For those of you who are reading Caught in the Web on my blog - here is chapter 22.
But really I would love to meet you, so if you get a chance, please come along on Saturday and have a look at this truly amazing bookshop and even if you don't have the money to buy your very own signed copy - I won't mind as long as you say hello.
'Come in, Mrs. Edwards,' Doctor Wright said as he pulled out a wad of papers from a buff envelope. The total contents of Karen's medical history. 'Do sit down. Now, what seems to be the trouble?' He looked up at her over the top of his glasses.
'Well, actually,' began Karen, 'there's nothing wrong with me. My husband insisted I come to see you.'
'Oh, yes. He's worried about how you've been lately.'
'I only came in to tell you that I'm fine,' Karen said. 'I'm sorry that he's wasted your time.'
'How are you sleeping?'
'I sleep well,' said Karen. 'Look. There's nothing wrong with me. I told you.'
'How have you been in yourself?' he continued as he scribbled in her notes. 'Any low moods? Thoughts of harming yourself?'
'Of course not!' Where had he got this all from?
The doctor stopped writing and looked up. He sighed.
'Look,' he said. 'It's obvious you don't want to be here, and you don't think you need my help, but you do look like you need someone to talk to and that's what I'm here for.'
Karen stared at him. She could think of nothing to say.
'Tell me about your work,' he went on. 'You've started a new job, I understand.'
'What has my husband been saying to you?' Karen asked. 'Yes, I have started a new job at Highclere Hospital as an assistant nurse. I love the work and am very happy there.' She paused. 'In fact, I've applied to do my training and it starts in October. Unfortunately my husband doesn't approve and that's probably why he thinks I should see you.'
'Are you sure that you're ready to take on such a job?' He paused. 'People often find that life is, aah, difficult after the operation you had. It could make your decision-making a bit, well, off-kilter, so to speak.'
'Off-kilter?' She could feel her voice getting louder. 'What do you mean by that?'
'How are you getting on with your patients?' He ignored her question and carried on. 'Your husband said that you're getting odd thoughts about them.'
Karen felt herself blushing.
'I have not been having odd thoughts about my patients, or anyone else come to that,' she said. 'OK, there is a patient there that I have an interest in but everyone does that with patients. You can't help it. Their lives are so sad and you just think, it could be your own mother, lying there, helpless.'
'Tell me about this woman,' urged Dr. Wright.
'She's just a poor woman who was abandoned in there when she was young. All she did was have a baby out of wedlock, and they locked her up. She's been there for twenty-three years! I've been curious about her but I'm not obsessed.'
Doctor Wright was smiling at her. 'We can all get too close to our patients,' he said. 'But it's not a very good idea. You must keep a certain distance from them. That's one thing you'll soon learn.' He paused. 'If you do your training.'
'I am doing my training,' Karen said. 'And yes, I do know all about boundaries. I'm just being truthful about how I feel, that's all.'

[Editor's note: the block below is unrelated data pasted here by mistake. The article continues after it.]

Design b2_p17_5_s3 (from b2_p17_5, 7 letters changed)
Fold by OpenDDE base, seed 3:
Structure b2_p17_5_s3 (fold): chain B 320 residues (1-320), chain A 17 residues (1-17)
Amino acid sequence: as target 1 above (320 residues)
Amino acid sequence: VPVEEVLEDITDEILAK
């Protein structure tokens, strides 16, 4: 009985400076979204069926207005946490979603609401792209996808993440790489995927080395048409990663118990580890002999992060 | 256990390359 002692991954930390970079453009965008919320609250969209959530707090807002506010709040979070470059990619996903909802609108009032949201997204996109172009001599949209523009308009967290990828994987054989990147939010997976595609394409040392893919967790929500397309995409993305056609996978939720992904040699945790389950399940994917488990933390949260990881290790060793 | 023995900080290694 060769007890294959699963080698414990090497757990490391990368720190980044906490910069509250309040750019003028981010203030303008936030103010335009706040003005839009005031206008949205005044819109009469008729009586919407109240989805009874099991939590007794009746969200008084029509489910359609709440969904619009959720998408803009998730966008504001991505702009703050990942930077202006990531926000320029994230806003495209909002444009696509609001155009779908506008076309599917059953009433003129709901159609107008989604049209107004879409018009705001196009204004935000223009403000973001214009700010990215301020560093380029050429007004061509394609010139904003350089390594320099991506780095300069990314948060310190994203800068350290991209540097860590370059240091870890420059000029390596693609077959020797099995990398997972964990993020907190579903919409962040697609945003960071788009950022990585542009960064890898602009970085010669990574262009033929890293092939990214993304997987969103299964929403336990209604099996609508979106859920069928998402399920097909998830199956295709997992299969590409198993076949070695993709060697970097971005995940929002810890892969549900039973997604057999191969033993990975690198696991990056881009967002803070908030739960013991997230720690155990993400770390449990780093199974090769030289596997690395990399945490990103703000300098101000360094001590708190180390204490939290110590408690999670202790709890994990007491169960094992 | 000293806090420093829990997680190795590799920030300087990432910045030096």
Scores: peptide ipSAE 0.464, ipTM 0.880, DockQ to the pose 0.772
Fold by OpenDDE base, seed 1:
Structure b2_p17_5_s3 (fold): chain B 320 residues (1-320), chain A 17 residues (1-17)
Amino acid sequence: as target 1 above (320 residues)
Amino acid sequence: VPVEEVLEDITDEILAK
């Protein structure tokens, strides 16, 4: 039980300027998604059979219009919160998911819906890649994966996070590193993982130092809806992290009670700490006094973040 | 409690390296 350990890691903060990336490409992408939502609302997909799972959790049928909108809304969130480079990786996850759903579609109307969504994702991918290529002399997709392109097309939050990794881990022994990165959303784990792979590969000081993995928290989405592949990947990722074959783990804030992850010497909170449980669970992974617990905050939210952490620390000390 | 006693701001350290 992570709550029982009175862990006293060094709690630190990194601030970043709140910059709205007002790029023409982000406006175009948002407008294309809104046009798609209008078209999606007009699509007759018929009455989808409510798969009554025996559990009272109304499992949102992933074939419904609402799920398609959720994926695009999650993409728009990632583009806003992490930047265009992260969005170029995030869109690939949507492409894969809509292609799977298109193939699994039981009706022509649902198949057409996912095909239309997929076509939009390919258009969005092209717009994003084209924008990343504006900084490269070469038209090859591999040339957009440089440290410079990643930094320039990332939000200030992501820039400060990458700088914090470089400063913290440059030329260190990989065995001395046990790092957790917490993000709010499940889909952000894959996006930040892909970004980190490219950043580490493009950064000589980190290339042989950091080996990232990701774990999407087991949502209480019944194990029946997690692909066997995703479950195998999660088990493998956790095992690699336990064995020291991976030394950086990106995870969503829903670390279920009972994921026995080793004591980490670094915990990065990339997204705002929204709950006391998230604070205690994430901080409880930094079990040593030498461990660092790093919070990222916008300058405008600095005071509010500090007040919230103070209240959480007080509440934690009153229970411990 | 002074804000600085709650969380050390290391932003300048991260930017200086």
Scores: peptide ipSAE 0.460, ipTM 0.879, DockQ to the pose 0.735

'How are things at home?' he continued. 'Have you been keeping up with the housework?'
'Of course.' Karen wondered what that had to do with anything.
'Your husband says that you're - how shall I say this?' He tried to find the words. 'Less able to cook and keep the house clean. Have you been neglecting yourself?'
'No, Of course not!' Karen snapped. 'Just because I work long shifts and I'm not there at every mealtime. Things are just different when you're on shifts. You should know that, Doctor.'
'Yes, yes, of course,' he agreed. 'Well, if you're sure all is well with you, then that's fine.'
'I am sure,' Karen asserted. 'Look, Doctor, my husband is telling you lies about me. I don't know why but he's trying to make out that I'm ill, and I'm not.'
'How do you mean?'
'He's said that I've been crying a lot and staying up all night, and saying weird things.'
'Have you been having, er, weird thoughts?'
'No. I've told you already.' Karen said. 'I don't have weird thoughts at all, I sleep well, and I haven't been crying any more than usual.'
'Do you usually cry then?' He looked up.
'Only when I'm upset and that's usually justified.'
'How do you mean?'
'All married couples have their ups and downs, don't they?' she said.
'Of course,' he agreed. 'So you admit that you sometimes cry about things?'
'No more than anyone else,' she said. 'Look Doctor, I don't know what my husband has been saying to you exactly, but I assure you, there is nothing wrong with me.'
'You seem well enough,' he smiled.
'I am.' She picked up her bag.
'Come and see me again, if you need to talk,' he said.
Karen got up to leave. 'Thank you. I will,' she said through gritted teeth as she turned to walked out of the room. She paused at the door to say something more but changed her mind. Once outside, she looked through the glass panel and saw him reach for the telephone.
Seething inside, Karen walked the few streets home, wondering what on earth to say to Peter when she saw him that evening. There was a certain feeling of uneasiness brewing inside her as she realised how simple it would be for him to persuade her doctor that she was mentally ill.
'Have things really changed that much in twenty-odd years?' she thought.